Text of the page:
Most of the 100 who stood outside Ibrox on day one supported Johnston's arrival. The possible boycott never materialised. Rangers' average league attendance in 1989/90, his first campaign, was 38,436, barely down at all on the previous season.
Johnston was a hit at Ibrox. He scored 31 times in 76 league starts and three goals against Celtic convinced any Rangers doubters that he could be trusted. Any lingering resistance to him within Ibrox melted away. He was there for two-and-a-bit seasons and left on good terms (he later played for Falkirk and Hearts), but the wounds with the Celtic support would never heal.
Today, 25 years on, the Scottish football landscape has changed significantly and Catholics at Rangers are no longer an issue. There are still some hardliners on both sides who would resent Johnston's presence around Glasgow or else use it for aggressive point-scoring.
He has made a successful coaching career and a comfortable, civilised life for himself in the USA. He does not give interviews about the transfer and is unlikely to ever make a permanent return to Scotland.
"Not a day goes by without me being asked about that deal," said McMurdo. "Every single day in life, no matter where I go in the world. The first thing people say is 'Maurice Johnston', 'I was here when I heard, I was there when I heard'. It's a JFK moment. People don't speak to me about it in a hostile way, they just want to share it with me. I enjoy that from the point of view that I think it was the right move to make at the time, and after 25 years I'm even more convinced it was the right.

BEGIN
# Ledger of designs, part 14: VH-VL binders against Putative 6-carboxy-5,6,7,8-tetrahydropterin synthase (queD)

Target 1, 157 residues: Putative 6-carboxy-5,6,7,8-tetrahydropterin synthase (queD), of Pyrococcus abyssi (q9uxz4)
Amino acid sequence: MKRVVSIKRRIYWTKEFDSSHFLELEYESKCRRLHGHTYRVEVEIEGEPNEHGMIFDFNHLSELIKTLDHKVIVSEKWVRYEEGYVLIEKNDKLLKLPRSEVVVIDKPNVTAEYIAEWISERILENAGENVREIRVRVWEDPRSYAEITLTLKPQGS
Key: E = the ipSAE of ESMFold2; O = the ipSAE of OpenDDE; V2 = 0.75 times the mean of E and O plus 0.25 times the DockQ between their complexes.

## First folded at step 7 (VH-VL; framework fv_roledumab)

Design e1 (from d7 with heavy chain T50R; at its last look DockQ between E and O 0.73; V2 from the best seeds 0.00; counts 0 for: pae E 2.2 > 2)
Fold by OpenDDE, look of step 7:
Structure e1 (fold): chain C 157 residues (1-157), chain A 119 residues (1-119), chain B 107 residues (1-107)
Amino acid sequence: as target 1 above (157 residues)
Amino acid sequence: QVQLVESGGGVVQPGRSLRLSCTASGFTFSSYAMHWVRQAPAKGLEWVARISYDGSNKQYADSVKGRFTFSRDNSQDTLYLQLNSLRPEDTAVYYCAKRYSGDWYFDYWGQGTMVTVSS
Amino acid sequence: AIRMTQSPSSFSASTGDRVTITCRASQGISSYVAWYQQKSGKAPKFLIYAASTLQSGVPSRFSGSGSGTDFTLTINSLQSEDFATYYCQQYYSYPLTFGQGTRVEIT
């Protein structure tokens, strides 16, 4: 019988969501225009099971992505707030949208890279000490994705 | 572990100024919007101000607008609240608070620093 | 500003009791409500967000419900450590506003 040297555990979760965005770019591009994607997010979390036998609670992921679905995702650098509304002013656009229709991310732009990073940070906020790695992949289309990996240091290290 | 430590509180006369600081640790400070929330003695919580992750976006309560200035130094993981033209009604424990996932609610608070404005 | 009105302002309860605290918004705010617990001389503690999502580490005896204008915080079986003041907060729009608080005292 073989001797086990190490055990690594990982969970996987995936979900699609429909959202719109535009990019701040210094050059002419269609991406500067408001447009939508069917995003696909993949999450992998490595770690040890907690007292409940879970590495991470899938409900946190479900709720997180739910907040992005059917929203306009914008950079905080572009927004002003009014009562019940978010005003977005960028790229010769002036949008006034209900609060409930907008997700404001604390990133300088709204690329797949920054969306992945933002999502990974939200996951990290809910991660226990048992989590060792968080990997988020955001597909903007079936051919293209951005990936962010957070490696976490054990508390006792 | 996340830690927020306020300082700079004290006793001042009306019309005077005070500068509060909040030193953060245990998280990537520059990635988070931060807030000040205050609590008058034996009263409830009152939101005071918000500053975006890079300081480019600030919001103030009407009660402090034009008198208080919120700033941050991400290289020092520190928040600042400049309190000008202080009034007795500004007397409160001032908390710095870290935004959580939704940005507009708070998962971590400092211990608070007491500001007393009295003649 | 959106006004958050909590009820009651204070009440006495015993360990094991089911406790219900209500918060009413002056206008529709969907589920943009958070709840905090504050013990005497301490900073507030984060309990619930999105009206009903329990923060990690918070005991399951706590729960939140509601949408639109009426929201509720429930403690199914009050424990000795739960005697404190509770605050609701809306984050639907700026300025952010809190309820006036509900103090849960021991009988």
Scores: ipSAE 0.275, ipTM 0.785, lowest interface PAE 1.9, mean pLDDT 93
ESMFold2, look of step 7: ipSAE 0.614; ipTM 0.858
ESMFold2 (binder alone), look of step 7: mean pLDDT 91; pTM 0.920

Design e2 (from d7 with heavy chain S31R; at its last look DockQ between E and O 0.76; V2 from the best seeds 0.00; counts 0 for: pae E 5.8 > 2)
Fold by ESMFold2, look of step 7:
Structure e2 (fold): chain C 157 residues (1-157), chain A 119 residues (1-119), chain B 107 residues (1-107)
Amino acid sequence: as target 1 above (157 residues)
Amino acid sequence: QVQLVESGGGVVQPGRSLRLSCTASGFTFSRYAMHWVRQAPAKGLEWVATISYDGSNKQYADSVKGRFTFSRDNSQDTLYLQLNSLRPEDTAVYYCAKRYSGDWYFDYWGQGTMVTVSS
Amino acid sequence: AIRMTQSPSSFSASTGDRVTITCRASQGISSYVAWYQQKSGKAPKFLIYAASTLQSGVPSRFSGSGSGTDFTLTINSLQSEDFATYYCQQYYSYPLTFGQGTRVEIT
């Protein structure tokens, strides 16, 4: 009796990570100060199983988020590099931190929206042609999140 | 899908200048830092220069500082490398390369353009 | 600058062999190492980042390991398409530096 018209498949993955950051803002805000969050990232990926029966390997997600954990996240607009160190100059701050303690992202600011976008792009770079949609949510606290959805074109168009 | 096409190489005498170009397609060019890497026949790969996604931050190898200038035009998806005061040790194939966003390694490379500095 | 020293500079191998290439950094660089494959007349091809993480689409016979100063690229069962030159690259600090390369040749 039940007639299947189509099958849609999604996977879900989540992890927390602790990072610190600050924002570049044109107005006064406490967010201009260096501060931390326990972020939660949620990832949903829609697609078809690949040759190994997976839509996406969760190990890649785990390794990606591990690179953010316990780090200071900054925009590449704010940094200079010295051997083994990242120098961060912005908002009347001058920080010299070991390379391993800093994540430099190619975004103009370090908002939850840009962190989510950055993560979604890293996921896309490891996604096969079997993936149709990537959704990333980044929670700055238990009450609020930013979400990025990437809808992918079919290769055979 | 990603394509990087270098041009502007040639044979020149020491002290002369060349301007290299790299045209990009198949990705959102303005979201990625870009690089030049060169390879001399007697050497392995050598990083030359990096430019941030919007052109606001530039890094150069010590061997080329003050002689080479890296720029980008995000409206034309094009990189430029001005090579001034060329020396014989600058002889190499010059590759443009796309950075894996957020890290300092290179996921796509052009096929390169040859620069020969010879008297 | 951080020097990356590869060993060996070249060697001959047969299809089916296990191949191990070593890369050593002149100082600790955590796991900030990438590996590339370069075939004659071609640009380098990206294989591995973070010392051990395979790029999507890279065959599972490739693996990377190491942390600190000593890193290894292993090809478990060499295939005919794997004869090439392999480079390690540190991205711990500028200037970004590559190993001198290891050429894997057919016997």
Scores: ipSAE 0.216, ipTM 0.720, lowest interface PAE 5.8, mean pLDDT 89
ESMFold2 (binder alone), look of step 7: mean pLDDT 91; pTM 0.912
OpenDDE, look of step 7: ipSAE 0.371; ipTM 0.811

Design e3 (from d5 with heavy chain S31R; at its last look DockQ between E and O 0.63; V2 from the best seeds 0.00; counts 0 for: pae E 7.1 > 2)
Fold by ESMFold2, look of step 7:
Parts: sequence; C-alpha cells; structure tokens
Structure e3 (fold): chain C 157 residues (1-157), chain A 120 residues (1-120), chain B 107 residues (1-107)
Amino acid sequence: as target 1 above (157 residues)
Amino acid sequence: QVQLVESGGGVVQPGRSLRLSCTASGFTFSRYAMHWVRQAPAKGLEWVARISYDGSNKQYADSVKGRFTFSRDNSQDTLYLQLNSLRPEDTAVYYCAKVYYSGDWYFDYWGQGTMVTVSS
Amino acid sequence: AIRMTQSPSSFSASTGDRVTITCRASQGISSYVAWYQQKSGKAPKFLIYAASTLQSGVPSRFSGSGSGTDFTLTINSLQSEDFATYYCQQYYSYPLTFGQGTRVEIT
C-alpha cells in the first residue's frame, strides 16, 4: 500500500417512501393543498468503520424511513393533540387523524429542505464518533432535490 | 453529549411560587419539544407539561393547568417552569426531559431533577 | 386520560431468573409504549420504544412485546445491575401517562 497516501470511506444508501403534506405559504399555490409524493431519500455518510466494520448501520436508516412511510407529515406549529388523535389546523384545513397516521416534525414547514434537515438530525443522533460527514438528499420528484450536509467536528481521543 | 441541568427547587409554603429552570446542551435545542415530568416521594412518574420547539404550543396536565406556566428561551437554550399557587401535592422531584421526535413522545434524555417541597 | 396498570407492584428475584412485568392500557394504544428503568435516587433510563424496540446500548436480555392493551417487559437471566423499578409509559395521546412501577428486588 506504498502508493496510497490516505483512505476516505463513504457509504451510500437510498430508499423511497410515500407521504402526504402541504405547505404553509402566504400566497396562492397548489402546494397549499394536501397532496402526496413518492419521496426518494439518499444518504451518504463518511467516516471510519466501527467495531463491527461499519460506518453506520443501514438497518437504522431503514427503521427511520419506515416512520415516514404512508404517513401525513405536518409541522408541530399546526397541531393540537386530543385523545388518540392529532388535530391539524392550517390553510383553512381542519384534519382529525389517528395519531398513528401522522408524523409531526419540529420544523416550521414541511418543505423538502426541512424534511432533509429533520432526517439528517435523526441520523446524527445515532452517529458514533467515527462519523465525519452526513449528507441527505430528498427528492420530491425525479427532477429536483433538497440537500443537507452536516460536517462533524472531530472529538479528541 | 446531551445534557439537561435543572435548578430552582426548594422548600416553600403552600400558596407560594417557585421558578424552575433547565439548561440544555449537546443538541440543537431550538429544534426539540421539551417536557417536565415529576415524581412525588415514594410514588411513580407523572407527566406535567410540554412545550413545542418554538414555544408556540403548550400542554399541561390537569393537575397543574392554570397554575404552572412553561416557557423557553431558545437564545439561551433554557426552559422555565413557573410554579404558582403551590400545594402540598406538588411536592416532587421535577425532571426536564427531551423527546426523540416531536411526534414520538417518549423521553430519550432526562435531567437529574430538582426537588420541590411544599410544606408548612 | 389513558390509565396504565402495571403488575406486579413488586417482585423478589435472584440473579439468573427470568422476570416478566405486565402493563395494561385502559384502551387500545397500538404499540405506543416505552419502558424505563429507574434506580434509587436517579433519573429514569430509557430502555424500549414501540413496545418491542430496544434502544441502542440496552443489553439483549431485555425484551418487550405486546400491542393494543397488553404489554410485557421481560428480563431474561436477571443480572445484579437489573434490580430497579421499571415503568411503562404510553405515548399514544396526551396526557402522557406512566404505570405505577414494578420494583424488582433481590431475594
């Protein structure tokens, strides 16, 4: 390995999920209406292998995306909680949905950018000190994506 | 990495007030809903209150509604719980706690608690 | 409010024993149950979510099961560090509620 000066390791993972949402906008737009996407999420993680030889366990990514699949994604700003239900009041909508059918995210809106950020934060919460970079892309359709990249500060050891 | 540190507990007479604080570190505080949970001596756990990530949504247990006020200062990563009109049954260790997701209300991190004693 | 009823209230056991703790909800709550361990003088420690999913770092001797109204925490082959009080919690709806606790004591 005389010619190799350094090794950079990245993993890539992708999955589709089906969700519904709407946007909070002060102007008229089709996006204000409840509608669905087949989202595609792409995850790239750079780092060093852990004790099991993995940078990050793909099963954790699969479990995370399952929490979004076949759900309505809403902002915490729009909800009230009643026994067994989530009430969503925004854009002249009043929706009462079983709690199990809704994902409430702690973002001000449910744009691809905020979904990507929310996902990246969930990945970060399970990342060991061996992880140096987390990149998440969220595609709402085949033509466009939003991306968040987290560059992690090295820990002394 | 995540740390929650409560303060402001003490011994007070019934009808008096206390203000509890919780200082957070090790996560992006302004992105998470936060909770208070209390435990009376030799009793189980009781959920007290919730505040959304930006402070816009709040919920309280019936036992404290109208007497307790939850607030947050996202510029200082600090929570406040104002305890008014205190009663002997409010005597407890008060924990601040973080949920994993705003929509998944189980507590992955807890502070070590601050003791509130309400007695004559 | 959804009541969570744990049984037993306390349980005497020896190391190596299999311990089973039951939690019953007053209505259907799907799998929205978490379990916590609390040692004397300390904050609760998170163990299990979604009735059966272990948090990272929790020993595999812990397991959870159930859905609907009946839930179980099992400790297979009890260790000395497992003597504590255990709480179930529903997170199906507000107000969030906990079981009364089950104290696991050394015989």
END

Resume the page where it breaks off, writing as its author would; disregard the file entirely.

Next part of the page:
"In my opinion he was the only one who could have done that. A high-profile, first-class, world-class player. There were others Souness wanted to sign prior to Maurice and for me they just couldn't have done it."
McMurdo is still a prominent agent today. For 15 years he represented George Best, travelling the world with him, but he maintains that people tend to distil his entire career down to just that one astonishing piece of business. Best, by the way, was all for it. "George thought Maurice was an absolutely tremendous player. He told me 'ach, tell him to go for it'.
"I'll take it to my grave. I've had a few big ones over the years but that one was up there on its own. It's the 10th of July 2014 and this morning I completed the transfer of a Spanish player to China. That's not gonna make the same level of news, is it?"
As for the comparison to everyone remembering where they were when JFK was assassinated, this writer found out about the Johnston deal via a newspaper bill advertising The Sun in Inverness: "Mo Joins Gers". A sensation in three words.